The Great Barrier Reef will be closed until further notice. 


Twice this week I have been employed as a driver for the ADS tour groups; the one with a “zidai” tour leader; a non-Australia based tour leader/guide who is an employee of the tour agency in China. These guides typically travel with the group for the duration of their tour, meeting at the airport in China, sharing a hotel room with one of the guests and tightly controls where their customers go. Being a driver for these groups is among the easiest of the jobs I’ll do over the course of a month and usually involve long periods of sitting around waiting for people and being told by the guide 3 or 4 times when I first meet them “please don’t drive past any shops… take the long way around places, tell them there are no shops in Cairns.. locals all have to leave town to buy anything”. I have more than enough “zidai” stories to start a whole other blog but this week I was asked questions by their customers twice(!).. namely asking me for a date when the Great Barrier Reef is going to be closed. The whole reef. Closed to the public for a period of around 50 years apparently, starting any week now. According to their tour leader… (who else?) as a result of pollution occurring from tourism, the Australian government has decided to close access to the Reef for all tourists. Now, while this idea may seem beyond ridiculous to anyone who lives in Queensland, to a foreigner with limited English who lives in a country where the state has absolute and almost limitless power this may seem more plausible. As a result, I have written this, in Chinese and English, to list the reasons as to exactly why that can only be a (poorly thought out) lie.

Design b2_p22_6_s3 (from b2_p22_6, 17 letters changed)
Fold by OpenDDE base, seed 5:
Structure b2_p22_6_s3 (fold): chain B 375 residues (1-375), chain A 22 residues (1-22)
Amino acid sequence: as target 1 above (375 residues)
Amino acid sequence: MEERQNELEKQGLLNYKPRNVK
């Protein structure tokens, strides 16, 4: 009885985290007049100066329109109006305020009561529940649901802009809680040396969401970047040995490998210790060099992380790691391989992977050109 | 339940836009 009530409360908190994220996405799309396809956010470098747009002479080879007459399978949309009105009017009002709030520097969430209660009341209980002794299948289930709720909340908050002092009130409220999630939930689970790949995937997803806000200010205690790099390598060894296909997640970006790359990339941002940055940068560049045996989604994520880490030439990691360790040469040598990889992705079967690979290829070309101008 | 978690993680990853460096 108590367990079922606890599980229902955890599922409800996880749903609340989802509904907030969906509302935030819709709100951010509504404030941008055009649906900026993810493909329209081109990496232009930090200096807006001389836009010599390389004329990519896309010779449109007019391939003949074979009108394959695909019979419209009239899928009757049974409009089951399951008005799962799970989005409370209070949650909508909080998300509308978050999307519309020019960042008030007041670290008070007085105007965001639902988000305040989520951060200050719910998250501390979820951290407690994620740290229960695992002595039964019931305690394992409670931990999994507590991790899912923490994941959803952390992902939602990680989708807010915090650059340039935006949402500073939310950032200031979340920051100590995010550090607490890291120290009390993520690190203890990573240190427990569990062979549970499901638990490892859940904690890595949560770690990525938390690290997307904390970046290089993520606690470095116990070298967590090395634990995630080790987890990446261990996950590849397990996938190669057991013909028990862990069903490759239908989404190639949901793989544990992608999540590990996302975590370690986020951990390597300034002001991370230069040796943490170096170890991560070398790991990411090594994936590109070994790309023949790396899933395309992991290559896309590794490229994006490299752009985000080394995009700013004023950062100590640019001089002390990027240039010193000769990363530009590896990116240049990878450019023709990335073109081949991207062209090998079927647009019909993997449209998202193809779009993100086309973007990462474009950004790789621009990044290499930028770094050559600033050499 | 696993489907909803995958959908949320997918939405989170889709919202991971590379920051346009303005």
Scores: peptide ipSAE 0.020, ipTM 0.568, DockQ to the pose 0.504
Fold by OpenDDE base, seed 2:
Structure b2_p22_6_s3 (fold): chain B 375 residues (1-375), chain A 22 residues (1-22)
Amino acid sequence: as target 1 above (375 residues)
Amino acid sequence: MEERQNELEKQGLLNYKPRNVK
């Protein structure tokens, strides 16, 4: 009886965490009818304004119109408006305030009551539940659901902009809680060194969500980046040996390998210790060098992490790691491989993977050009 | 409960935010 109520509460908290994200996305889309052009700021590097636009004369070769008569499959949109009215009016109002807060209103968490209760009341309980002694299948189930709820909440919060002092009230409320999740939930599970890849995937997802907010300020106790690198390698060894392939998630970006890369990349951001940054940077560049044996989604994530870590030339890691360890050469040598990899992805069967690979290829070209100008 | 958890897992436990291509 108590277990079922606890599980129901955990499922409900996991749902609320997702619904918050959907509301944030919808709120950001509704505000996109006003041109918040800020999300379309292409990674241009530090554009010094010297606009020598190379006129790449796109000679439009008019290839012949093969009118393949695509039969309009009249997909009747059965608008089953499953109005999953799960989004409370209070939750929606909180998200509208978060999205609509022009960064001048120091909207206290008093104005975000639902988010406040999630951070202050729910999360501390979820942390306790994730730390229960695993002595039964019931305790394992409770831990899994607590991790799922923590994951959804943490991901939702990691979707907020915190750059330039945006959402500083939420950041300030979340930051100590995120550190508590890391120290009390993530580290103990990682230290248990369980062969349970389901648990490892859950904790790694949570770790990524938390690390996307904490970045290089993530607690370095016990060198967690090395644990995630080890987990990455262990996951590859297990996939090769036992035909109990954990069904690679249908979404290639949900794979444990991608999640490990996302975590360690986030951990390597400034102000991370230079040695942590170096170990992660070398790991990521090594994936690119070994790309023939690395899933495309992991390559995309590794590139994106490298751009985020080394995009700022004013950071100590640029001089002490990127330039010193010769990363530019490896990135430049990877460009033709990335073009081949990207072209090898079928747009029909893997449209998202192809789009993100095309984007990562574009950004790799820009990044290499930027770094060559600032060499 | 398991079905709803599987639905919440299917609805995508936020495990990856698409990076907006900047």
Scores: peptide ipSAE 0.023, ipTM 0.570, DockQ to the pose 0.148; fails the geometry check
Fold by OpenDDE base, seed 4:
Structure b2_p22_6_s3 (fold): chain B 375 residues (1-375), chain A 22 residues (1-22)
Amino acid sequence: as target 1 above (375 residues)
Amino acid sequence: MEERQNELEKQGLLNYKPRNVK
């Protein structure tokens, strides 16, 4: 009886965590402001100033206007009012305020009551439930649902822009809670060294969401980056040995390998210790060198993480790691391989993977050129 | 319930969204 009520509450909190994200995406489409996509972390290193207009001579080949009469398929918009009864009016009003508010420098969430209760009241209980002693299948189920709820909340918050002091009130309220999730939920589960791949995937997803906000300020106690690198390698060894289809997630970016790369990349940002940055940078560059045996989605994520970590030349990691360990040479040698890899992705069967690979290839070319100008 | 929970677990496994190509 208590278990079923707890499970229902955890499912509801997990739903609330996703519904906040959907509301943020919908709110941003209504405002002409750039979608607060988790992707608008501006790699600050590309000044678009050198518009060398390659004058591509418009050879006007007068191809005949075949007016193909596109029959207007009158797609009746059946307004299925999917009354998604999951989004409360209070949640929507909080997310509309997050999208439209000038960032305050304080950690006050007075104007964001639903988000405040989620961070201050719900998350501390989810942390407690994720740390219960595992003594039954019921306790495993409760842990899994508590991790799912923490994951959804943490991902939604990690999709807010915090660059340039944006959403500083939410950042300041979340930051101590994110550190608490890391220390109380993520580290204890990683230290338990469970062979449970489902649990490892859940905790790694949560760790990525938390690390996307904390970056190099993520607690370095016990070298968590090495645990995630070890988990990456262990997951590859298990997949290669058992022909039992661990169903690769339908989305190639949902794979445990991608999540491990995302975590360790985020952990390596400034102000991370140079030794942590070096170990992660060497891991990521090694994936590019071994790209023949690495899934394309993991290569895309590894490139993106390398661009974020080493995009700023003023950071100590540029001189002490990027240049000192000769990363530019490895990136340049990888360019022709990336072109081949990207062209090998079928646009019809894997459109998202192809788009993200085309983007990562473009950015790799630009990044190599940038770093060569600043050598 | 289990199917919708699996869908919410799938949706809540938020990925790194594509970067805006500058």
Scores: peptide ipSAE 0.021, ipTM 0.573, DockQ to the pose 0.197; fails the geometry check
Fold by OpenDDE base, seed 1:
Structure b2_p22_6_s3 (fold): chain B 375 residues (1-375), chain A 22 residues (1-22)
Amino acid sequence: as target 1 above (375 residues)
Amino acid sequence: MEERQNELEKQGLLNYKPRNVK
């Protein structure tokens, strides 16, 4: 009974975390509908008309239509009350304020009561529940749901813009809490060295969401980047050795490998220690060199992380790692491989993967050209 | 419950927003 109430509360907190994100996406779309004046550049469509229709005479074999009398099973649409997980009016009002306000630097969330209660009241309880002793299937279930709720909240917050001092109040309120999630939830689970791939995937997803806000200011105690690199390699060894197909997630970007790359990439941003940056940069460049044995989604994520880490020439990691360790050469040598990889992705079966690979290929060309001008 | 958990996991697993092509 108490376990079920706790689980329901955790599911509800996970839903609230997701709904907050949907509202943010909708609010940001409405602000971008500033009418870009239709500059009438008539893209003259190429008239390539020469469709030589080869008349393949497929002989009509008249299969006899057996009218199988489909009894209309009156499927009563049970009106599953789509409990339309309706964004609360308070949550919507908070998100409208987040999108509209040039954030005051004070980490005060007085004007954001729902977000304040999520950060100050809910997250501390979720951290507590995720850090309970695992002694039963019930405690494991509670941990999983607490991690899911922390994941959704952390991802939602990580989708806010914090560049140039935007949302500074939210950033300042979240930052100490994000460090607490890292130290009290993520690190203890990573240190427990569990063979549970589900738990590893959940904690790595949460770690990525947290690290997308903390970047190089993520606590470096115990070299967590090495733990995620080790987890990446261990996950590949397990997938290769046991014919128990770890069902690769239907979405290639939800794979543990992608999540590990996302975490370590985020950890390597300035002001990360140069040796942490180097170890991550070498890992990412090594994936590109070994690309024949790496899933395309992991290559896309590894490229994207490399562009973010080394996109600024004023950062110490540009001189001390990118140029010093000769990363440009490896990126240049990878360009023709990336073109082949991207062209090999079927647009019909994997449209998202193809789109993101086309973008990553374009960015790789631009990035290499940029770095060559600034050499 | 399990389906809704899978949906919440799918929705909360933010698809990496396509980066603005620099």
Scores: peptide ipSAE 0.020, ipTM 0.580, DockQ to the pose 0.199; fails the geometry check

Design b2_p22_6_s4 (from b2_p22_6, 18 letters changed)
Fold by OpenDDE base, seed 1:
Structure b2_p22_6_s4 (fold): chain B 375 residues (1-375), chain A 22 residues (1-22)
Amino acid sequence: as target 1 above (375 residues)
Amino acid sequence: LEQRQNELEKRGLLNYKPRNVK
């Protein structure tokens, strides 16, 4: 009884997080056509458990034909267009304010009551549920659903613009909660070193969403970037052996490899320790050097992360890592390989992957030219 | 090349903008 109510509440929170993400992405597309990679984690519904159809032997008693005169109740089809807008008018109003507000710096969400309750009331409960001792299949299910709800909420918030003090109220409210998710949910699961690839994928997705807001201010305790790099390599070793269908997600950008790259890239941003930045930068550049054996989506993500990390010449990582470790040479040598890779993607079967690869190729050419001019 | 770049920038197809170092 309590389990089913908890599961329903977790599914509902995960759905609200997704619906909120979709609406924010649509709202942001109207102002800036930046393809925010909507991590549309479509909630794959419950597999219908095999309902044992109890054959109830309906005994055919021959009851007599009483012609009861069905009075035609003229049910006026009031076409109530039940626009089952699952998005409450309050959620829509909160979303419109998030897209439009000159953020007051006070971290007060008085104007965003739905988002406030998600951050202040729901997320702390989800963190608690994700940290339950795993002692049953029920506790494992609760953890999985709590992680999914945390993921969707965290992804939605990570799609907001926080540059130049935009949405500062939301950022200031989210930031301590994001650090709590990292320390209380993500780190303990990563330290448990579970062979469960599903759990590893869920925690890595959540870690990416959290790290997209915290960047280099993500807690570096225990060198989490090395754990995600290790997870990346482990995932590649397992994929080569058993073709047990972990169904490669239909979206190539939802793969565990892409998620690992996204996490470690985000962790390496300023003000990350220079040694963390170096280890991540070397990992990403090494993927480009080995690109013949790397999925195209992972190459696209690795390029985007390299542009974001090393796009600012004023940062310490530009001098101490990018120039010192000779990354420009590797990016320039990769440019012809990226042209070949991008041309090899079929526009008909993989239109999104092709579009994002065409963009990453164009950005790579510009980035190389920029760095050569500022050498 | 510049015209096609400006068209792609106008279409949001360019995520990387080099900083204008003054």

1. Tourism on the Reef is not a significant cause of pollution.

The Great Barrier Reef is a protected area around 2000+ square kilometres large. Plainly speaking, the numbers of boats filled with people going snorkelling isn’t going to impact upon such a large area. Add to that the fact there are so many rules and regulations at the moment including boats not being able to dump anything anywhere and tourism, bar maybe a couple of swimmers losing their snorkel, has little to no impact on the health of the reef.

2. Tourism on the reef is absolutely vital to certain areas in Queensland.

Cairns, Airlie Beach and the Whitsundays are just 3 areas in Queensland whose economies would be devastated by even a small rule change. Unemployment would go through the roof with the lay-offs of people of not just those who work on boats but the surrounding economies. Property prices would crash in those areas with real possibilities of that crash being felt elsewhere in the country including Townsville and even Brisbane and Sydney.

3. Mining is a much bigger problem for the environment… and that is being approved faster than ever

Approvals for new mines, probably a much better indicator of the Governments willingness to sacrifice the economy for the environment, is not slowing down at all. The Federal and State Governments have just recently approved the biggest coal mine yet in Australia off the Queensland coast; off the Great Barrier Reef. Scientists are in agreement this will have a significant impact on the health of the reef, a much larger impact than taking tourists swimming.

4. The Australian Government isn’t that strong.

Whatever political party that is in power in Australia at a Federal or State level ultimately wants to be re-elected to another term. Such major decisions would have to have broad public support for the Government to even consider such a move. That any Australian would allow this to happen is unlikely.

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